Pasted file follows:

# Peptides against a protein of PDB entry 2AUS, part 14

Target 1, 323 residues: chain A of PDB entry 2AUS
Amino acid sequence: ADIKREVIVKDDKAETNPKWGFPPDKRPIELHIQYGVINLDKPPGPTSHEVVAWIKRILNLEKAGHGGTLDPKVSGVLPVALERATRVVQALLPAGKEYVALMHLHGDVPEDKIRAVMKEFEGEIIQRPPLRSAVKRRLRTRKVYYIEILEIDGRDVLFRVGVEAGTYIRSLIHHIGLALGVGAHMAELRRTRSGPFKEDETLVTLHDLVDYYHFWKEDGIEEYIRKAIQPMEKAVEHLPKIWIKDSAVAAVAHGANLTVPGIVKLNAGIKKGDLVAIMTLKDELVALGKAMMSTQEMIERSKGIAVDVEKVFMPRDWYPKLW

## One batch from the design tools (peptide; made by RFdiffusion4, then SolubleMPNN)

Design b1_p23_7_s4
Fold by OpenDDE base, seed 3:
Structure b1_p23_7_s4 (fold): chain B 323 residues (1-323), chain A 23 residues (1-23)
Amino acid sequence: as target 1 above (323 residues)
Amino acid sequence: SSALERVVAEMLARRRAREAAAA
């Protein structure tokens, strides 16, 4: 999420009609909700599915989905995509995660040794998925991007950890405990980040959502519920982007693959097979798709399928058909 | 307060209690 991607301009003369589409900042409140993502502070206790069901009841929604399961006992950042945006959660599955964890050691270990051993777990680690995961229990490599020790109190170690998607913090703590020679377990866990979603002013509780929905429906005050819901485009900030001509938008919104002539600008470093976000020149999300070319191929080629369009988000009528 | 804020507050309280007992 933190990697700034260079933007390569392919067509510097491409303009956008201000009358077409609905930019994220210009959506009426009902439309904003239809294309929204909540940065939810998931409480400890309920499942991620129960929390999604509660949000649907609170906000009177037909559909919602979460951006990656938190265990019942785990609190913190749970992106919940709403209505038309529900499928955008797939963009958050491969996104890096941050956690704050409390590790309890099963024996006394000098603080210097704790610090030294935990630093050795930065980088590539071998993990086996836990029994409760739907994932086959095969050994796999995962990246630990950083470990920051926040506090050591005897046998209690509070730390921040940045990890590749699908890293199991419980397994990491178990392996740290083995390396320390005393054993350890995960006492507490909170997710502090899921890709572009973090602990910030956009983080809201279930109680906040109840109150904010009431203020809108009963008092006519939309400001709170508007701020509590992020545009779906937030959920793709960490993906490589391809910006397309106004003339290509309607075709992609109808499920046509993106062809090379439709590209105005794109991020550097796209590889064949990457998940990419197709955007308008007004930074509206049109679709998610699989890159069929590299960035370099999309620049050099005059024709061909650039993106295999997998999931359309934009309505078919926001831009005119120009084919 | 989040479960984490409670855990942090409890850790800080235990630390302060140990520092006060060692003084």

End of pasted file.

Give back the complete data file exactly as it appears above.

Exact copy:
# Peptides against a protein of PDB entry 2AUS, part 14

Target 1, 323 residues: chain A of PDB entry 2AUS
Amino acid sequence: ADIKREVIVKDDKAETNPKWGFPPDKRPIELHIQYGVINLDKPPGPTSHEVVAWIKRILNLEKAGHGGTLDPKVSGVLPVALERATRVVQALLPAGKEYVALMHLHGDVPEDKIRAVMKEFEGEIIQRPPLRSAVKRRLRTRKVYYIEILEIDGRDVLFRVGVEAGTYIRSLIHHIGLALGVGAHMAELRRTRSGPFKEDETLVTLHDLVDYYHFWKEDGIEEYIRKAIQPMEKAVEHLPKIWIKDSAVAAVAHGANLTVPGIVKLNAGIKKGDLVAIMTLKDELVALGKAMMSTQEMIERSKGIAVDVEKVFMPRDWYPKLW

## One batch from the design tools (peptide; made by RFdiffusion4, then SolubleMPNN)

Design b1_p23_7_s4
Fold by OpenDDE base, seed 3:
Structure b1_p23_7_s4 (fold): chain B 323 residues (1-323), chain A 23 residues (1-23)
Amino acid sequence: as target 1 above (323 residues)
Amino acid sequence: SSALERVVAEMLARRRAREAAAA
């Protein structure tokens, strides 16, 4: 999420009609909700599915989905995509995660040794998925991007950890405990980040959502519920982007693959097979798709399928058909 | 307060209690 991607301009003369589409900042409140993502502070206790069901009841929604399961006992950042945006959660599955964890050691270990051993777990680690995961229990490599020790109190170690998607913090703590020679377990866990979603002013509780929905429906005050819901485009900030001509938008919104002539600008470093976000020149999300070319191929080629369009988000009528 | 804020507050309280007992 933190990697700034260079933007390569392919067509510097491409303009956008201000009358077409609905930019994220210009959506009426009902439309904003239809294309929204909540940065939810998931409480400890309920499942991620129960929390999604509660949000649907609170906000009177037909559909919602979460951006990656938190265990019942785990609190913190749970992106919940709403209505038309529900499928955008797939963009958050491969996104890096941050956690704050409390590790309890099963024996006394000098603080210097704790610090030294935990630093050795930065980088590539071998993990086996836990029994409760739907994932086959095969050994796999995962990246630990950083470990920051926040506090050591005897046998209690509070730390921040940045990890590749699908890293199991419980397994990491178990392996740290083995390396320390005393054993350890995960006492507490909170997710502090899921890709572009973090602990910030956009983080809201279930109680906040109840109150904010009431203020809108009963008092006519939309400001709170508007701020509590992020545009779906937030959920793709960490993906490589391809910006397309106004003339290509309607075709992609109808499920046509993106062809090379439709590209105005794109991020550097796209590889064949990457998940990419197709955007308008007004930074509206049109679709998610699989890159069929590299960035370099999309620049050099005059024709061909650039993106295999997998999931359309934009309505078919926001831009005119120009084919 | 989040479960984490409670855990942090409890850790800080235990630390302060140990520092006060060692003084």